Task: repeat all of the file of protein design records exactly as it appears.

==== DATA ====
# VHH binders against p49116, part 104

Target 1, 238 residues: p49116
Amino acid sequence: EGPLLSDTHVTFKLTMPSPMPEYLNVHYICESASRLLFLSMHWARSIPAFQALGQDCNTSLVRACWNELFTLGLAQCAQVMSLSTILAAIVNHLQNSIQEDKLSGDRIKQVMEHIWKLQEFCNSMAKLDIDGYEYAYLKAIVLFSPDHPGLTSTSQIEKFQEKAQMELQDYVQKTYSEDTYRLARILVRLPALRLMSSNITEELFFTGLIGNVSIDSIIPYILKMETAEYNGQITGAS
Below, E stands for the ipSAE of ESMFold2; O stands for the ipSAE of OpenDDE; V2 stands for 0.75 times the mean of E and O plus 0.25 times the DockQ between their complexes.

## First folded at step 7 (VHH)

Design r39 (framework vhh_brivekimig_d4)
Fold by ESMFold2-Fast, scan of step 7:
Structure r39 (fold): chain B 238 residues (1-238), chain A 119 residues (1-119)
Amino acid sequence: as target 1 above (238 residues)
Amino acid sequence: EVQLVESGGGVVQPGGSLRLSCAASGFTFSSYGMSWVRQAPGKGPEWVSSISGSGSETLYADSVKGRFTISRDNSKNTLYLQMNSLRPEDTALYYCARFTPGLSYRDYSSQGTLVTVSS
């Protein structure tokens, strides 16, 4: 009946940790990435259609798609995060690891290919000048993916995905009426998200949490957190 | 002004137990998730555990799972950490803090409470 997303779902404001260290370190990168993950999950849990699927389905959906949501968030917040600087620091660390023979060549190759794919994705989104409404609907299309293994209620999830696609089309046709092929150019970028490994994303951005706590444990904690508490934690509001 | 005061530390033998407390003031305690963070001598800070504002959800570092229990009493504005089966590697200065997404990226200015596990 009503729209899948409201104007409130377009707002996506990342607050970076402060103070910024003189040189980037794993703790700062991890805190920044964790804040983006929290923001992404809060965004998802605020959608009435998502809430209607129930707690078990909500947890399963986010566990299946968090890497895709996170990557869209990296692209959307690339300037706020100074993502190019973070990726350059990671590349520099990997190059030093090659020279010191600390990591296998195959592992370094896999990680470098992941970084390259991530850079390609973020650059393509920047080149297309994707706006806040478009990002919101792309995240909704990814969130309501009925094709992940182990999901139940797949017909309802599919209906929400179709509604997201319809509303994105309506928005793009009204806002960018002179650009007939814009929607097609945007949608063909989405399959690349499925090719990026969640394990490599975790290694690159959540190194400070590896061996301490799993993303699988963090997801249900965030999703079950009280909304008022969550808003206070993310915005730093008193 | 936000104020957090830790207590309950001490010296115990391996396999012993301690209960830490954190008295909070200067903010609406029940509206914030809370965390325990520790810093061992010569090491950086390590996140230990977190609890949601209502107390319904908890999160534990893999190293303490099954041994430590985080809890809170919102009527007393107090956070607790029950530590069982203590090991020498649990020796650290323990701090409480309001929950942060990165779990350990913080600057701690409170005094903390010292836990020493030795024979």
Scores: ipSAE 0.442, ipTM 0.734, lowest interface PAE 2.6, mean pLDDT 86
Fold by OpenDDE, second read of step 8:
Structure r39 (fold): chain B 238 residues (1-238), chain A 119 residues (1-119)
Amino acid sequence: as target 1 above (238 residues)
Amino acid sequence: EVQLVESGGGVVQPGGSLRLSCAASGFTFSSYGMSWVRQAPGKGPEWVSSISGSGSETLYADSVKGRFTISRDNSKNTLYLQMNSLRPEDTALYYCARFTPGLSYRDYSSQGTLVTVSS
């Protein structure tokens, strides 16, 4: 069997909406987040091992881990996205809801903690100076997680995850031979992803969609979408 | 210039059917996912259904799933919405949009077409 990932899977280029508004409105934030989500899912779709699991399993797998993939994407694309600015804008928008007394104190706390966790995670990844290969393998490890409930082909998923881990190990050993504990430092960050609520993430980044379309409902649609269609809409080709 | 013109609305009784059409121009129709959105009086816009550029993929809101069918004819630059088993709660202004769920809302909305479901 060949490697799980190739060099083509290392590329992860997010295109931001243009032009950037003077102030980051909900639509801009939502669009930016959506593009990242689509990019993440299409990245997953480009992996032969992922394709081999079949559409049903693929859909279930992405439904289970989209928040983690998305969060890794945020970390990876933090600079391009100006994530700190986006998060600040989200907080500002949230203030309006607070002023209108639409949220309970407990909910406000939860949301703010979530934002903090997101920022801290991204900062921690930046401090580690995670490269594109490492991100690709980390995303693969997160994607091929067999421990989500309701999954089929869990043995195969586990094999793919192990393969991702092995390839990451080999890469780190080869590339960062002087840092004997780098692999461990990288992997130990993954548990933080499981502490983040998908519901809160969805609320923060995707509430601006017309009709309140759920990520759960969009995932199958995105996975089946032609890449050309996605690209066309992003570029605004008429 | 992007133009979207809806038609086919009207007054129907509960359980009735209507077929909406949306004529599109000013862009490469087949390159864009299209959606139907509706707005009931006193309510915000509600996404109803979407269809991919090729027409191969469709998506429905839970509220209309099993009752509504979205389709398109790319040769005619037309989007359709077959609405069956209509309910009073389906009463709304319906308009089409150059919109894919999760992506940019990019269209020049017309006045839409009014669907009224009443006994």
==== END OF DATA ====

# VHH binders against p49116, part 104

Target 1, 238 residues: p49116
Amino acid sequence: EGPLLSDTHVTFKLTMPSPMPEYLNVHYICESASRLLFLSMHWARSIPAFQALGQDCNTSLVRACWNELFTLGLAQCAQVMSLSTILAAIVNHLQNSIQEDKLSGDRIKQVMEHIWKLQEFCNSMAKLDIDGYEYAYLKAIVLFSPDHPGLTSTSQIEKFQEKAQMELQDYVQKTYSEDTYRLARILVRLPALRLMSSNITEELFFTGLIGNVSIDSIIPYILKMETAEYNGQITGAS
Below, E stands for the ipSAE of ESMFold2; O stands for the ipSAE of OpenDDE; V2 stands for 0.75 times the mean of E and O plus 0.25 times the DockQ between their complexes.

## First folded at step 7 (VHH)

Design r39 (framework vhh_brivekimig_d4)
Fold by ESMFold2-Fast, scan of step 7:
Structure r39 (fold): chain B 238 residues (1-238), chain A 119 residues (1-119)
Amino acid sequence: as target 1 above (238 residues)
Amino acid sequence: EVQLVESGGGVVQPGGSLRLSCAASGFTFSSYGMSWVRQAPGKGPEWVSSISGSGSETLYADSVKGRFTISRDNSKNTLYLQMNSLRPEDTALYYCARFTPGLSYRDYSSQGTLVTVSS
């Protein structure tokens, strides 16, 4: 009946940790990435259609798609995060690891290919000048993916995905009426998200949490957190 | 002004137990998730555990799972950490803090409470 997303779902404001260290370190990168993950999950849990699927389905959906949501968030917040600087620091660390023979060549190759794919994705989104409404609907299309293994209620999830696609089309046709092929150019970028490994994303951005706590444990904690508490934690509001 | 005061530390033998407390003031305690963070001598800070504002959800570092229990009493504005089966590697200065997404990226200015596990 009503729209899948409201104007409130377009707002996506990342607050970076402060103070910024003189040189980037794993703790700062991890805190920044964790804040983006929290923001992404809060965004998802605020959608009435998502809430209607129930707690078990909500947890399963986010566990299946968090890497895709996170990557869209990296692209959307690339300037706020100074993502190019973070990726350059990671590349520099990997190059030093090659020279010191600390990591296998195959592992370094896999990680470098992941970084390259991530850079390609973020650059393509920047080149297309994707706006806040478009990002919101792309995240909704990814969130309501009925094709992940182990999901139940797949017909309802599919209906929400179709509604997201319809509303994105309506928005793009009204806002960018002179650009007939814009929607097609945007949608063909989405399959690349499925090719990026969640394990490599975790290694690159959540190194400070590896061996301490799993993303699988963090997801249900965030999703079950009280909304008022969550808003206070993310915005730093008193 | 936000104020957090830790207590309950001490010296115990391996396999012993301690209960830490954190008295909070200067903010609406029940509206914030809370965390325990520790810093061992010569090491950086390590996140230990977190609890949601209502107390319904908890999160534990893999190293303490099954041994430590985080809890809170919102009527007393107090956070607790029950530590069982203590090991020498649990020796650290323990701090409480309001929950942060990165779990350990913080600057701690409170005094903390010292836990020493030795024979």
Scores: ipSAE 0.442, ipTM 0.734, lowest interface PAE 2.6, mean pLDDT 86
Fold by OpenDDE, second read of step 8:
Structure r39 (fold): chain B 238 residues (1-238), chain A 119 residues (1-119)
Amino acid sequence: as target 1 above (238 residues)
Amino acid sequence: EVQLVESGGGVVQPGGSLRLSCAASGFTFSSYGMSWVRQAPGKGPEWVSSISGSGSETLYADSVKGRFTISRDNSKNTLYLQMNSLRPEDTALYYCARFTPGLSYRDYSSQGTLVTVSS
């Protein structure tokens, strides 16, 4: 069997909406987040091992881990996205809801903690100076997680995850031979992803969609979408 | 210039059917996912259904799933919405949009077409 990932899977280029508004409105934030989500899912779709699991399993797998993939994407694309600015804008928008007394104190706390966790995670990844290969393998490890409930082909998923881990190990050993504990430092960050609520993430980044379309409902649609269609809409080709 | 013109609305009784059409121009129709959105009086816009550029993929809101069918004819630059088993709660202004769920809302909305479901 060949490697799980190739060099083509290392590329992860997010295109931001243009032009950037003077102030980051909900639509801009939502669009930016959506593009990242689509990019993440299409990245997953480009992996032969992922394709081999079949559409049903693929859909279930992405439904289970989209928040983690998305969060890794945020970390990876933090600079391009100006994530700190986006998060600040989200907080500002949230203030309006607070002023209108639409949220309970407990909910406000939860949301703010979530934002903090997101920022801290991204900062921690930046401090580690995670490269594109490492991100690709980390995303693969997160994607091929067999421990989500309701999954089929869990043995195969586990094999793919192990393969991702092995390839990451080999890469780190080869590339960062002087840092004997780098692999461990990288992997130990993954548990933080499981502490983040998908519901809160969805609320923060995707509430601006017309009709309140759920990520759960969009995932199958995105996975089946032609890449050309996605690209066309992003570029605004008429 | 992007133009979207809806038609086919009207007054129907509960359980009735209507077929909406949306004529599109000013862009490469087949390159864009299209959606139907509706707005009931006193309510915000509600996404109803979407269809991919090729027409191969469709998506429905839970509220209309099993009752509504979205389709398109790319040769005619037309989007359709077959609405069956209509309910009073389906009463709304319906308009089409150059919109894919999760992506940019990019269209020049017309006045839409009014669907009224009443006994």